Study to start new jail process again
HOUGHTON – The Houghton County Board of Commissioners approved a bid for a feasibility study regarding constructing a new jail behind the courthouse.
U.P. Engineers & Architects submitted a $3,900 bid to investigate whether a new jail could be built on the space being used by the south parking deck and courtyard.
The study will assume a three-story building with 60 to 70 beds. The sheriff’s office would operate out of the building, as might some court functions. The existing jail would be fully vacated in the scenario.
Project architect Karin Cooper said it’s a preliminary look at options.
“This scope of work is really just to see if the spaces that are needed by the sheriff’s department will even fit in the space,” she said. “We may go down the road and find out that it’s not going to fit that way, and maybe it’ll be 50 beds, or maybe it’ll be more. Until somebody starts to put pen on paper, we don’t know what it’s going to be.”
Board Chair Albert Koskela and Commissioners Anton Pintar and Tim Palosaari voted to accept the bid; Commissioners Scott Ala and Tom Tikkanen voted against it.
Houghton County voters have already rejected several proposals for a new jail; in 2010, a $15 million, 110-bed facility that would also have included the sheriff’s department and district court was voted down by a 3-to-1 margin.
Pintar said the scenario was only one of several the board would consider.
“Having been through a millage fight, someplace along the way, someone’s going to raise the question ‘Did you look at this scenario?’ – across the street, someplace else in the city of Houghton, Camp Kitwen,” he said. “And so we’ve got to do this, as just the first step in looking towards building a new jail.”
Ala said it was too soon to bring up the issue again, saying it’s traditionally at least a five-year wait before another millage makes it to the ballot. He also suggested the board see what effects the impending drug court would have on inmate population at the jail. The county is pursuing a $50,000 grant to set up the court, which would would offer non-violent substance abuse defendants the option of going through treatment instead of the usual court process.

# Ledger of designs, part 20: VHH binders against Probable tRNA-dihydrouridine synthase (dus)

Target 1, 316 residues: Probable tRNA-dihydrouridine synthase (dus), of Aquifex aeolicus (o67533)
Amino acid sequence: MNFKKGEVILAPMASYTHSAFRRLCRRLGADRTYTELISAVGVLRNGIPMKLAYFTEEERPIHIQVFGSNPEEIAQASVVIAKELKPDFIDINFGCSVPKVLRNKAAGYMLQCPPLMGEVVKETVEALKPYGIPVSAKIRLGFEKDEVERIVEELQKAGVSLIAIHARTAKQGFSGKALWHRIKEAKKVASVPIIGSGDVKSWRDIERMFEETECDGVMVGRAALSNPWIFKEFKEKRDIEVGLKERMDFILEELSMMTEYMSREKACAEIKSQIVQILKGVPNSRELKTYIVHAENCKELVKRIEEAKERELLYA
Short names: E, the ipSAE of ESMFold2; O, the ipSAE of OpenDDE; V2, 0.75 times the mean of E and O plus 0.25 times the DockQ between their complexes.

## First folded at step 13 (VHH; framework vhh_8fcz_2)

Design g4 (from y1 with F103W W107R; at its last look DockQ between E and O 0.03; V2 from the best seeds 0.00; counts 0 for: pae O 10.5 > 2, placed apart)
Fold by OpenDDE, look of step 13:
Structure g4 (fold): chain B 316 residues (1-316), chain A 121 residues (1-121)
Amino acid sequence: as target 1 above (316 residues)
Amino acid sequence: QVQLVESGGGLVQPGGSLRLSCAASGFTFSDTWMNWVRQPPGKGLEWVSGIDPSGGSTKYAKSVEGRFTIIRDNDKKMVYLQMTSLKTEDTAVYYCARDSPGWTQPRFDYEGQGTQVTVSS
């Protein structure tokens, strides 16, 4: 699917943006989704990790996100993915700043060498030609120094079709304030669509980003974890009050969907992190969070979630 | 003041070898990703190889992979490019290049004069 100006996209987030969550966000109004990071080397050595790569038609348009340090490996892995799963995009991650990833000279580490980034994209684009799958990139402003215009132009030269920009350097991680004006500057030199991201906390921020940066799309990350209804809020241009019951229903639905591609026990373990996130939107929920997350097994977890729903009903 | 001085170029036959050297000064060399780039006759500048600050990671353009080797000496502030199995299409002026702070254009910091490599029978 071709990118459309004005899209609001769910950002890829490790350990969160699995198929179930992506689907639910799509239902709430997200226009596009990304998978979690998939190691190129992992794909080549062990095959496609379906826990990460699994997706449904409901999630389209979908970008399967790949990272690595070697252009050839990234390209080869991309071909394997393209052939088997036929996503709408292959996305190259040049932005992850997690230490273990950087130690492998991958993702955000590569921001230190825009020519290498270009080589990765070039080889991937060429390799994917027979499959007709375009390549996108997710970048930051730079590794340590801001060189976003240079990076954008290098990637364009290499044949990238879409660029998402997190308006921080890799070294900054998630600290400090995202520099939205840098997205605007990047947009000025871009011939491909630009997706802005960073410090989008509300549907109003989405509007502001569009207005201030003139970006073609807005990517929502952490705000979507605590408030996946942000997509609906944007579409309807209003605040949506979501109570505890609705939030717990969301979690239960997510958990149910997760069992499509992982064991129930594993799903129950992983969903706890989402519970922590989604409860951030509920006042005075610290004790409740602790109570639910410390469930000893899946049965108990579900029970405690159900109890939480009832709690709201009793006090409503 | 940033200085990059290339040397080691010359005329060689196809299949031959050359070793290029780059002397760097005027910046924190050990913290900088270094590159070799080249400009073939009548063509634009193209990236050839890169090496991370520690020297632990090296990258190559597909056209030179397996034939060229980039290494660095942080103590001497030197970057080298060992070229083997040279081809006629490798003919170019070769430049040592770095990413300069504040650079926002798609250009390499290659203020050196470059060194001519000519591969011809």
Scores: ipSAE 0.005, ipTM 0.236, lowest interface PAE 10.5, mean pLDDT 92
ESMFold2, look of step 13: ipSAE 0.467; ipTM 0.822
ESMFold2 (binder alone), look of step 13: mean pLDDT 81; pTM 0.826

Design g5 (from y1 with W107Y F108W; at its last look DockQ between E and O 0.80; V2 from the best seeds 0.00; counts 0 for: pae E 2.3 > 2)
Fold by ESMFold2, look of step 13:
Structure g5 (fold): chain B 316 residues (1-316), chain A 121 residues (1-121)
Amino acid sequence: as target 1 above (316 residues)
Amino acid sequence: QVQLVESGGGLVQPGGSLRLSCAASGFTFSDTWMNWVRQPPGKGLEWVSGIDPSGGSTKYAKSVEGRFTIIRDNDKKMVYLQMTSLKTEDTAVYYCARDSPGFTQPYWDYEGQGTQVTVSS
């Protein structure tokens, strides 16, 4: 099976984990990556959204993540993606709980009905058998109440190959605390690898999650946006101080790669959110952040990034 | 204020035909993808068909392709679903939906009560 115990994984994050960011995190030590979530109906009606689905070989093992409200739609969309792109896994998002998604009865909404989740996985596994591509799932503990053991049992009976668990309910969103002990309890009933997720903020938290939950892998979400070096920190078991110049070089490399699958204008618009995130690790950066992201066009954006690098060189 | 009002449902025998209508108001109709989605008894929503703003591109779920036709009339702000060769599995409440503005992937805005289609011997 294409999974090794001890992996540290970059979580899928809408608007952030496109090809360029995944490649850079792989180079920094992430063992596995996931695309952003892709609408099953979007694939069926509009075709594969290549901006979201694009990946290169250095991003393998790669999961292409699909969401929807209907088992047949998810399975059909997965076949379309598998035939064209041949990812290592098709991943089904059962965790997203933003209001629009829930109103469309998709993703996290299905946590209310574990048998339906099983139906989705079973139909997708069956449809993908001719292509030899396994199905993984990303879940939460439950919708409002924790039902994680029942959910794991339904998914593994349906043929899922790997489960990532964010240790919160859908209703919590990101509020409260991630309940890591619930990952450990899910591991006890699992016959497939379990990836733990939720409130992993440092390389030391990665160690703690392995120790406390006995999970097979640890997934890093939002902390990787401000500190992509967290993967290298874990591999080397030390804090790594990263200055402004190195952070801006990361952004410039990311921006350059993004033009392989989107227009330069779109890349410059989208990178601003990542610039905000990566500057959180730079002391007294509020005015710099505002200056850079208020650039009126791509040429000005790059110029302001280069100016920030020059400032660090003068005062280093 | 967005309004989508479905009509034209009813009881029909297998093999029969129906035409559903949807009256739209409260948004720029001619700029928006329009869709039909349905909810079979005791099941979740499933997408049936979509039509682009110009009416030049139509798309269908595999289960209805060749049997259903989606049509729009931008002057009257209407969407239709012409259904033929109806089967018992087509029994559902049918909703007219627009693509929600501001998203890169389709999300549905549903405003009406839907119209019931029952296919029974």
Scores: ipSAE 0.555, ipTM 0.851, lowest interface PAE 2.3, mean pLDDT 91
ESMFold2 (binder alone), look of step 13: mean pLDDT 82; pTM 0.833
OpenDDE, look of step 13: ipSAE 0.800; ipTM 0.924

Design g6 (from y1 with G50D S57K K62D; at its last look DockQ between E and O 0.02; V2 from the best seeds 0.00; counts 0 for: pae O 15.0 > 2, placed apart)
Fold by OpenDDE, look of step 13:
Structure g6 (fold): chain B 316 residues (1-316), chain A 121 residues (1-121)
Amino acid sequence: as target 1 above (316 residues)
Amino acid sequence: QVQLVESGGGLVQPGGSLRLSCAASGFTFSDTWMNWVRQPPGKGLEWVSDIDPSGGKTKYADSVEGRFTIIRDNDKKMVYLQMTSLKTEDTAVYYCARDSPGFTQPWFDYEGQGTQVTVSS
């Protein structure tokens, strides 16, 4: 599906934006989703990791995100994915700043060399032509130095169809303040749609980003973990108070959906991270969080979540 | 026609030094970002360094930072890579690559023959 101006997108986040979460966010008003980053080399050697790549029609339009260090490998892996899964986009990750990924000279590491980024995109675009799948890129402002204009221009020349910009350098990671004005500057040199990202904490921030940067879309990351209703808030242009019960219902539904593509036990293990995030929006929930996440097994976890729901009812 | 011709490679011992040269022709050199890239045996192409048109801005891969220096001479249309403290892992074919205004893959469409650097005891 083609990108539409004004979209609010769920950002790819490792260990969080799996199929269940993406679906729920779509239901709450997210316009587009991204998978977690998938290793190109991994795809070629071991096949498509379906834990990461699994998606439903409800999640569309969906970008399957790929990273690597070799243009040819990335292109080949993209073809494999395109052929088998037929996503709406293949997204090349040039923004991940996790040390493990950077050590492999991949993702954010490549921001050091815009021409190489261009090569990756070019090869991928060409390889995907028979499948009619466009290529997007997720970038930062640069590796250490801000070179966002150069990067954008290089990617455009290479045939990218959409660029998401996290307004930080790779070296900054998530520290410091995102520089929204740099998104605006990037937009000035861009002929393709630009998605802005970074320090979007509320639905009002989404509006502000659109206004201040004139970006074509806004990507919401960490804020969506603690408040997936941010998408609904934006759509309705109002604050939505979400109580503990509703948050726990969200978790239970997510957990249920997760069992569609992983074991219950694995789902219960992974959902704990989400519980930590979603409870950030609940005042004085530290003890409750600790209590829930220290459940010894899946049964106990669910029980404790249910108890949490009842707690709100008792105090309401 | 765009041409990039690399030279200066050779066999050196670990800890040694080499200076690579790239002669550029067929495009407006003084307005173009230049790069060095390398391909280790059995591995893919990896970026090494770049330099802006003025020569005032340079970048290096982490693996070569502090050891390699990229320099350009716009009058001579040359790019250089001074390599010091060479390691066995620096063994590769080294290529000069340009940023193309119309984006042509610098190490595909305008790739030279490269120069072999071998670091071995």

Ala said Leelanau County had also built a new extensive jail facility, then seen its inmate population decline after introducing the drug court.
“That would be what I would see, somebody coming up and asking me, ‘Do you even know what you’re doing? You want a jail at 60-70 beds, so you can put in a court, so you don’t use the beds,'” he said.
Sheriff Brian McLean said the jail system had an average population of 41 in 2012, nearly all of which were in the county jail.
Without action to take care of the jail, McLean said, the county is leaving itself open to a lawsuit over “deliberate indifference.” The problems with the jail have been documented in studies going back to the 1980s, he said.
“I understand we were defeated each and every time, and I don’t know what the proper strategy is or isn’t going to be, but we have to try,” he said. “Because if we just don’t address the problem at all, there’s a documented problem.”
McLean said he wasn’t sure how much the drug court would reduce numbers. The county had already been aggressive in community corrections, which has reduced crowding at the jail, he said. Last year, Dickinson County averaged 90 inmates, despite having 10,000 fewer people.
Jail administrator Kevin Coppo said a piecemeal approach to renovating the jail wouldn’t be effective, since the jail would then be subject to updated Department of Corrections requirements.
“If we add any beds to the current facility, we’re mandated to put sprinkler systems and revamp the whole jail anyway,” he said.